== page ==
So far this season, one trip northward, one southward; leaving two cardinal points to cover. I’d been meaning to drop by the CamRock Café & Sport in Cambridge again, since it recently re-opened under new ownership; and Sandhill Station, just down from the bike trail, is a nice little campground that generally has room even with a few days’ notice; so, to the east then.
There were possible thunderstorms in the forecast, but I figured, since it was only one night away, it’d be a good opportunity to field-test my camping gear, which I hadn’t used in rainy conditions. If I got soaked, worst case was I’d come home first thing Sunday morning, dry off, and use the rest of the day to make up for lost sleep.
Despite my resolve to head out at sparrow-fart and avoid traffic on Cottage Grove Road, it was past 7 and already pretty bright when I hit the road – sunblock time already! Fortunately the traffic was still sparse, and before I knew it I was sauntering into Cottage Grove’s Olde Town Coffee House for an espresso. Inasmuch as anyone can saunter, covered in sweat and carrying two panniers and a shoulder-bag.
And just beyond the Olde Town, the trail. When I went up to Gibraltar Rock and Parfrey’s Glen the previous week, I didn’t notice a lot of milkweed; but by this time the trail-sides were thick with it wherever there was no tree canopy. As I went past I tried to keep an eye out for monarch caterpillars – or, indeed, adult monarchs – but didn’t see any of either. There were plenty of butterflies, though, such as this Painted Lady (Vanessa cardui):
– with thanks to the iNaturalist community for helping me narrow down to species of Vanessa – and this skipper:
Just after seeing those I veered off the trail to ride the few miles of road into Cambridge for a very welcome second breakfast at the CamRock; while I was inside the sky opened in a torrent, and then cleared by the time I finished eating – very convenient. Afterwards I headed due east to check out Red Cedar Lake State Natural Area; which, at least at the entrance I used, offered very little to the land-bound, with only a short path near the boat landing. It looked great from the roadside though:
After that I’d planned one or two more stops – Rose Lake SNA, and maybe a trip into Fort Atkinson – but after only about 25 miles of riding I found myself worn out, and headed up to the campground. Which has, in passing, the most civilized approach possible:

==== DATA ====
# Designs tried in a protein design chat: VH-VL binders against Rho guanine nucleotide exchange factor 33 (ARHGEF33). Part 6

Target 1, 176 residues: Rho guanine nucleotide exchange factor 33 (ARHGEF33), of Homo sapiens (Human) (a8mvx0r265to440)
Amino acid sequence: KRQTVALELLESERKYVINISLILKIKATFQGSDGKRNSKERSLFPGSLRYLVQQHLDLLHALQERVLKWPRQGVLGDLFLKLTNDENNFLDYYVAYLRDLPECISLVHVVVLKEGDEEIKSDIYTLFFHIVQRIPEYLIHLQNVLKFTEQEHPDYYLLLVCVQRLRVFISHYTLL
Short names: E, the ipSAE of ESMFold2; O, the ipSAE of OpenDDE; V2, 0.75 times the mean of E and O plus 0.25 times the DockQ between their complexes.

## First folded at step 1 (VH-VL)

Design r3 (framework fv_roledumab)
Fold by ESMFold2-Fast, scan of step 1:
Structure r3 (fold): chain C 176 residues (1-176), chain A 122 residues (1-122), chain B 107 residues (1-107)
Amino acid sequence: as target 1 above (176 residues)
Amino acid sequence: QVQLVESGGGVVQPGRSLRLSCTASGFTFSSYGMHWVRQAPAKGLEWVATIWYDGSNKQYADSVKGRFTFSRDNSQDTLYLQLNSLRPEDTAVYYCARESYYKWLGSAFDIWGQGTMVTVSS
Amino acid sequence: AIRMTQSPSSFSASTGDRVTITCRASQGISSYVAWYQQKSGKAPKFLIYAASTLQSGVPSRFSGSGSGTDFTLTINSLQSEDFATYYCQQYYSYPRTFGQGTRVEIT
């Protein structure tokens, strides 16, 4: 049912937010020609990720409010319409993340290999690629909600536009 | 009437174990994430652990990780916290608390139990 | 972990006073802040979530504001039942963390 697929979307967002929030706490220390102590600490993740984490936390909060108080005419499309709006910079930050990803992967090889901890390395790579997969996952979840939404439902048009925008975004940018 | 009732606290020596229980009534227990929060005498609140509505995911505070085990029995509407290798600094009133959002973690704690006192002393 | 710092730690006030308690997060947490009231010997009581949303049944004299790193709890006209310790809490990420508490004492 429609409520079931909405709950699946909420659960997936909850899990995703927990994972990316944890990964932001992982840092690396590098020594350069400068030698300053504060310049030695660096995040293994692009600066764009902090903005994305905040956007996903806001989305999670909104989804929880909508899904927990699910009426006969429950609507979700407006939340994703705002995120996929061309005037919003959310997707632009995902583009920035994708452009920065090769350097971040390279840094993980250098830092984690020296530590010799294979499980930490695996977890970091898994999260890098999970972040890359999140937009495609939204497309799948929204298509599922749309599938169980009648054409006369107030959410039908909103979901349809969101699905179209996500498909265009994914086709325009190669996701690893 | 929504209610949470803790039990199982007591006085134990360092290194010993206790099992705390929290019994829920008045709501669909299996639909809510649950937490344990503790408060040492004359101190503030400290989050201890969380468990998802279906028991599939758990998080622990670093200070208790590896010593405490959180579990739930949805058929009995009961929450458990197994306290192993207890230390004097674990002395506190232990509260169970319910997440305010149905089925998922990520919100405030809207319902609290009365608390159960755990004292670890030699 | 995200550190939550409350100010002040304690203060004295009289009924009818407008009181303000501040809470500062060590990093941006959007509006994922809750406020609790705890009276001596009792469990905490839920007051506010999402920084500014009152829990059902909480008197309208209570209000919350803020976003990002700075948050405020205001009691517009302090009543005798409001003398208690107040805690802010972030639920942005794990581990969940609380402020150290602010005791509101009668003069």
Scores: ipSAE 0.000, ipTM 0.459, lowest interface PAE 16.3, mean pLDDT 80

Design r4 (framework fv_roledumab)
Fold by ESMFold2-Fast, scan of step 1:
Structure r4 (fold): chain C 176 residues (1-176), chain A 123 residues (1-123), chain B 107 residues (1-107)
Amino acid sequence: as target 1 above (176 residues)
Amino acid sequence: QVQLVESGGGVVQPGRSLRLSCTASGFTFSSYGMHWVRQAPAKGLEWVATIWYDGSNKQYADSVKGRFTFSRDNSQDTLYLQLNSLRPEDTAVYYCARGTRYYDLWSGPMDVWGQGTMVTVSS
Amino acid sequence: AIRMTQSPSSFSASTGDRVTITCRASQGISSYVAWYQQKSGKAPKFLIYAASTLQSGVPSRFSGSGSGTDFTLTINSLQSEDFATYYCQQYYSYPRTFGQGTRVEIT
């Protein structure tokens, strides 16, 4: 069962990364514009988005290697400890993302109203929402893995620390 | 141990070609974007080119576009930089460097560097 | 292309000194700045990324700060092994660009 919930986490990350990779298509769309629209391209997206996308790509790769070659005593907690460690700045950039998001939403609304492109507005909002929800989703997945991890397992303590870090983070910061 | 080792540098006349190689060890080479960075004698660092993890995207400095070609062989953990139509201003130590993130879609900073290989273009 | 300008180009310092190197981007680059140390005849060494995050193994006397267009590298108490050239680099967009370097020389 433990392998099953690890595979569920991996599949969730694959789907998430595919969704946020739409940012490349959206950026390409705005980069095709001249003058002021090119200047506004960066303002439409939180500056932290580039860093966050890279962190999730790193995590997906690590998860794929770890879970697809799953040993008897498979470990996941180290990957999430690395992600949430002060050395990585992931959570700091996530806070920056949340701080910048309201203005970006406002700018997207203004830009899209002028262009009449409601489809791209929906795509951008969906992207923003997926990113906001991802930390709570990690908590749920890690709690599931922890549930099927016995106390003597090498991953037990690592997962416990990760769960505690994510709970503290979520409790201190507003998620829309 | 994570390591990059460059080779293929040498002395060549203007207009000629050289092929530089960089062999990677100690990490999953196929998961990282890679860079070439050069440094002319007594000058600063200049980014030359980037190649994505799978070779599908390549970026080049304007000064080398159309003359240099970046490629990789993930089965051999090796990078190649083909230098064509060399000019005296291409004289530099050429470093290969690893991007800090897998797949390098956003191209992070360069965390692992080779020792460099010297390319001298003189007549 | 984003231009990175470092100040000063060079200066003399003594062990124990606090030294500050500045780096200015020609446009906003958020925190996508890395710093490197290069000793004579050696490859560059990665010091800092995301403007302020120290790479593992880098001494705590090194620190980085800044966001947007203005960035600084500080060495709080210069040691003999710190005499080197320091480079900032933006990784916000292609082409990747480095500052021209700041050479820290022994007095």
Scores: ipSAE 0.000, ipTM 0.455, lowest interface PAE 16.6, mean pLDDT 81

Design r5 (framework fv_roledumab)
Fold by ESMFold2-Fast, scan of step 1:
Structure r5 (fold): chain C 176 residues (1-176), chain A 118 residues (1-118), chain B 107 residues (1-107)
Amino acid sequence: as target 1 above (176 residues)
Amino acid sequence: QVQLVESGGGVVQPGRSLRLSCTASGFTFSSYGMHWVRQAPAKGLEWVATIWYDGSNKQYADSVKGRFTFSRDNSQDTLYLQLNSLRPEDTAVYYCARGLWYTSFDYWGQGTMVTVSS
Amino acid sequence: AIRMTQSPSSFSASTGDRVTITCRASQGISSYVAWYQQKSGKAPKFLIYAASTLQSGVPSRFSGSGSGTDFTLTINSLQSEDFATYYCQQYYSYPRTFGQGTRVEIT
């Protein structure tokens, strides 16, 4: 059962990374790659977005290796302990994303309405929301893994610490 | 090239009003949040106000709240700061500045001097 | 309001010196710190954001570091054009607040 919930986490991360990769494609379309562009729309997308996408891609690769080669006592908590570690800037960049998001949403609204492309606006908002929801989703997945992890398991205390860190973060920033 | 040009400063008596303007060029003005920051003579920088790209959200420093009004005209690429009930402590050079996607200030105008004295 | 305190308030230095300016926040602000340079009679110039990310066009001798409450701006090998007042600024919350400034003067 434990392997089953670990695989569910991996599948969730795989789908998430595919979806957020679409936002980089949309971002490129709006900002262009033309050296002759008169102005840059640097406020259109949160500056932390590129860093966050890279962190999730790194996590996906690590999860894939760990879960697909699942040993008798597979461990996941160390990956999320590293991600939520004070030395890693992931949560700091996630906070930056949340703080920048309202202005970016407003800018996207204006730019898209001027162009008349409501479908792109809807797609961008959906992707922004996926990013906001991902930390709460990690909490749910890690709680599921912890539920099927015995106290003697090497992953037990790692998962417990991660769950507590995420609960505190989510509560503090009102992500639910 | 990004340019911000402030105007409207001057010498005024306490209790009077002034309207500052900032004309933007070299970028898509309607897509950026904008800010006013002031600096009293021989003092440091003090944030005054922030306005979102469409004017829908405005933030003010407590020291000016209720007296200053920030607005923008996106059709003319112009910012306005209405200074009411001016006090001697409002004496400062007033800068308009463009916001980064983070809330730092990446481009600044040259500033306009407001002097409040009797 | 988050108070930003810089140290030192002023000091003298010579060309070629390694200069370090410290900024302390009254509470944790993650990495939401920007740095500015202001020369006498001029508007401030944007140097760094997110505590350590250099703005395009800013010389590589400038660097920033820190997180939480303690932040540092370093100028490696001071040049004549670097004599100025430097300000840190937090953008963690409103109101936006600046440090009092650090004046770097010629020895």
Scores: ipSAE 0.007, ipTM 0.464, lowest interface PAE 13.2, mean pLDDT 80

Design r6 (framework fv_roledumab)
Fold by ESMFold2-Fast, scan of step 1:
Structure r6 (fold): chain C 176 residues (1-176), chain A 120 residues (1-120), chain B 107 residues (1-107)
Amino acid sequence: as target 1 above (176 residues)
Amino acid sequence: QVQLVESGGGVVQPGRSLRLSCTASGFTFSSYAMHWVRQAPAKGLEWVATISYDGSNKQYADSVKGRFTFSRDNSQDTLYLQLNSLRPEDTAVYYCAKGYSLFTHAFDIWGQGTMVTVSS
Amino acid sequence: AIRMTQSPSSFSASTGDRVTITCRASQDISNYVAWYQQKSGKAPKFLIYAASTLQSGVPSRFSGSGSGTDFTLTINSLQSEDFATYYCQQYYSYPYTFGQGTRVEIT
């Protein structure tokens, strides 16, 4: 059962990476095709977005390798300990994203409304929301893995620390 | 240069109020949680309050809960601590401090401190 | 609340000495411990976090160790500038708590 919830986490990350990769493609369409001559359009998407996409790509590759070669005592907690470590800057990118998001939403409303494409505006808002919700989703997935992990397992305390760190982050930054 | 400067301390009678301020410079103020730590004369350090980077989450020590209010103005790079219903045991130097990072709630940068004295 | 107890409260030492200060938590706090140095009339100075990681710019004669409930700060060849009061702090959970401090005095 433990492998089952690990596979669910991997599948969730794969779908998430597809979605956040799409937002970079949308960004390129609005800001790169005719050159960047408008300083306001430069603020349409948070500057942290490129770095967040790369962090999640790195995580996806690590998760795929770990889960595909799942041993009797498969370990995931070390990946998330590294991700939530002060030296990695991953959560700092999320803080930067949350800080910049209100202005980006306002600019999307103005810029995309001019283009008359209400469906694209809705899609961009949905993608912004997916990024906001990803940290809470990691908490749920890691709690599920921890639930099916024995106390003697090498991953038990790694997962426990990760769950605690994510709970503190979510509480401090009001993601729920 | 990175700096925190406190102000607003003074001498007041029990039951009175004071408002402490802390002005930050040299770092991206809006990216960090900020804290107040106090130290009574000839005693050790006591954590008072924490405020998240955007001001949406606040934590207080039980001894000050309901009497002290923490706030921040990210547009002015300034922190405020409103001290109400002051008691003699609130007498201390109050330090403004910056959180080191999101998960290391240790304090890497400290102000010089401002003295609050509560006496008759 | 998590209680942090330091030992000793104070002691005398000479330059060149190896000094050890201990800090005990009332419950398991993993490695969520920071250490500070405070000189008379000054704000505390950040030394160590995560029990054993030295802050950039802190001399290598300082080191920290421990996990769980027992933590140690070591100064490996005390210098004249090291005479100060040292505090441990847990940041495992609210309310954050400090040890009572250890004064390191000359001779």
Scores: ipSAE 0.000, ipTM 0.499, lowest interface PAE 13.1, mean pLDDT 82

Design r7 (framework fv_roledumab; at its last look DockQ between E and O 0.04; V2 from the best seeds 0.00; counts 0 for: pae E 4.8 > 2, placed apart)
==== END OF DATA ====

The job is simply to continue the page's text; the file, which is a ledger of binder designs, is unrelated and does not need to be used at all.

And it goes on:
The short trail into the campground was edged with considerable milkweed, supporting a variety of denizens; for instance, this swamp-milkweed leaf beetle (Labidomera clivicollis):
… this stealthy green insect that I have yet identify:
and plenty of very active orthopterans:
There followed a relaxing afternoon of lazing around in the Sun on my air-mattress, drinking beer and reading, which is not very relevant to the focus of this blog. At one point, a gorgeous Virginia ctenucha moth wandered over and landed on my pillow, but flew off before I could bring the camera to bear.
During the night more thunderstorms came through, and I got the field test I’d been intending; but the rain-fly and groundsheet bore up under the wind and intense downpour. So ultimately, after a few minutes of tensely wondering if the whole thing would come down around my ears, it was actually pleasant to lie safely in my tent and read.
In the morning, with everything still dripping, I packed up early and hit the trail homeward. Riding in the early morning I sometimes feel like the only person awake, but truck-drivers and anglers are up before me – several of the later were already out, trying their luck in Rock Lake. A little beyond them, a courting pair of sandhill cranes, calling like the rusty hinges on a door to the underworld; one let me get close enough for quite a decent picture:
before they creaked off over the lake.